Smart contract logic can easily incorporate different levels or tiers. With transferable ownership, it can be integrated seamlessly into marketplaces where fans can trade up or down to different levels. 

Music and art media rights 

Music and other media copyrights are essentially a private and closed world. This dynamic may work for top music artists, but it quickly fails for all but the few.

Add in global rights and other media forms such as photos, videos, graphics. Include all the derivative works involved in these media forms, and the digital rights management issues are enough to throw up your hands and walk away. 

Enter NFTs. With ownership rights assigned via NFTs, global rights management becomes far easier and far more exciting. Ownership can be quickly determined and validated. Universal marketplaces can be developed. Pooled ownership can be arranged. Royalty payments greatly simplified. 

For example, a decentralized streaming service can track all the plays for the songs in their catalog. Rightsholders can receive payments far more quickly directly into their accounts. This will come with transparency over how royalties are distributed.

Tracking of plays and other app actions can be recorded on-chain. Therefore auditing becomes a matter of auditing chain records, making it more difficult to skew or game royalty payouts. 

Gaming and NFTs

Gaming was the first industry to define the concept of a virtual good, making it an ideal fit for NFTs. Almost from the beginning, virtual goods became an integral part of gameplay. Meanwhile marketplaces for purchasing, trading, earning, or otherwise obtaining virtual goods became a valuable revenue-generating feature. 

The concept of virtual goods in crypto is very similar, except that these goods can leverage the unique characteristics of NFTs. Virtual goods in current Web2 games have many valuable features. These include uniqueness and immutability.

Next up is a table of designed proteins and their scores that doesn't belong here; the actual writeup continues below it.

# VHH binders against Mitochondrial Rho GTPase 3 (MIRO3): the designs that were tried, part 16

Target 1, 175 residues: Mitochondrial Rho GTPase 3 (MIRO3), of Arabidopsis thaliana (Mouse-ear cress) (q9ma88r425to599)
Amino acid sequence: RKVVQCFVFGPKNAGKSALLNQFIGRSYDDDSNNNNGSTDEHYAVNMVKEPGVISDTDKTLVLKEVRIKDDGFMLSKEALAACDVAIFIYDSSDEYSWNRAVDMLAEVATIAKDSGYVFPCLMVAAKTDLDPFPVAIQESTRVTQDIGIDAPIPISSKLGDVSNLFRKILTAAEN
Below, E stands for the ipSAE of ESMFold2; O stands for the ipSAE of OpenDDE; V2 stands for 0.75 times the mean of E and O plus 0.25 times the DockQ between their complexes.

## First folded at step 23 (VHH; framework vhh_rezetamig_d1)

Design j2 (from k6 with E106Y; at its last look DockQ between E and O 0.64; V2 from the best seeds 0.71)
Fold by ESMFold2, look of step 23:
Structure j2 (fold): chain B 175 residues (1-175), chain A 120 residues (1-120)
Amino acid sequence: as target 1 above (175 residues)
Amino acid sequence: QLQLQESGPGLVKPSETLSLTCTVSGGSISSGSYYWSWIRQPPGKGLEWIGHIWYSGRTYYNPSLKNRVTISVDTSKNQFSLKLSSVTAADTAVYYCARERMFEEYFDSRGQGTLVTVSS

Still, when you add in standardized protocols, the potential for interoperability, traceability, programmability, and a common digital monetary system, the possibilities expand tenfold. 

A standard way to identify in-game assets, along with common marketplaces, will expand markets. Ultimately, if game makers choose to allow federation or programmability of assets, this will make the current virtual goods landscape all but redundant.

Allowing virtual goods or powers to be used across games within a universe or take advantage of the programmatic nature of NFTs adds new possibilities for gameplay. This can be done by adding or subtracting powers or by having NFT-based powers mutate based on any type of circumstance you could dream up.

Digital currencies as the first primitives in Web3 also allow for new economic models and revenue streams — play-to-earn being one of them.

Play-to-earn is a model for games where players can earn real money or other rewards in their games by playing. It accounts for the current popularity of games like Axie Infinity, where players have used the game as a revenue source during the pandemic. 

The metaverse

The metaverse is one of the fastest-growing categories in crypto. NFTs are widely used to support everything within these worlds. From properties and buildings to billboards, vehicles, and other game elements.

Due to their active and innovative use of NFTs, the metaverse is becoming an important marker for how NFTs and Web3 will shape every facet of property rights. From registration to purchase, transfer, leasehold, dividend payout, and more.

The concepts and contracts put in place within NFT-based virtual worlds will improve on current, often outdated systems to the extent that they’ll invariably find their way into the real world, regulation permitting. 

Using NFTs to manage property rights makes logical sense as it simplifies title management. This is thanks to having ownership and ownership history recorded on-chain. Standardization around common IDs (i.e., smart contracts) will unify and transform property rights and property management.

A quick look at VIN numbers in the automotive industry shows how common IDs unify data management and tracking from manufacturer to dealer to repair and more.